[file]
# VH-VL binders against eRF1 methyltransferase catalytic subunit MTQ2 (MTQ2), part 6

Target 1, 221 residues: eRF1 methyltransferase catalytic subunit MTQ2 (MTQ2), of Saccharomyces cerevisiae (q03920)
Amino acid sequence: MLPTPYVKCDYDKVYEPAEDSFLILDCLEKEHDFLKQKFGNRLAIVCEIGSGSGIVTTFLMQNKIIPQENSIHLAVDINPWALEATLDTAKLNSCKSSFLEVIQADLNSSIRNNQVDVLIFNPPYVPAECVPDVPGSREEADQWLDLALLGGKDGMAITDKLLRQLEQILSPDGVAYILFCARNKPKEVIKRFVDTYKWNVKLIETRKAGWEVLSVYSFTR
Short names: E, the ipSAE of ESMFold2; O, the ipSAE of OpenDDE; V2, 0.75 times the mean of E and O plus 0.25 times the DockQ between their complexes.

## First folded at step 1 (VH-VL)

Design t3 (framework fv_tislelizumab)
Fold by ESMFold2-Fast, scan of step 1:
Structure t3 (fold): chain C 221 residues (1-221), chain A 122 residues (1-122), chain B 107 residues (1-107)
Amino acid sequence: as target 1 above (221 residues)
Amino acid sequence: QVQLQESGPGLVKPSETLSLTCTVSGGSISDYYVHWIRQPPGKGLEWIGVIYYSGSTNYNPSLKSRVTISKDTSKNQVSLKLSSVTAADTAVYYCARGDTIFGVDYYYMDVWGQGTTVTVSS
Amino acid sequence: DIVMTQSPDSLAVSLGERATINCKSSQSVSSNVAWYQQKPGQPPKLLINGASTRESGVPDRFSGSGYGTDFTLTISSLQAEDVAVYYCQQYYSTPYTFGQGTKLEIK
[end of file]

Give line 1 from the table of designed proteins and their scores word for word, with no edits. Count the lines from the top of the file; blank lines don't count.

# VH-VL binders against eRF1 methyltransferase catalytic subunit MTQ2 (MTQ2), part 6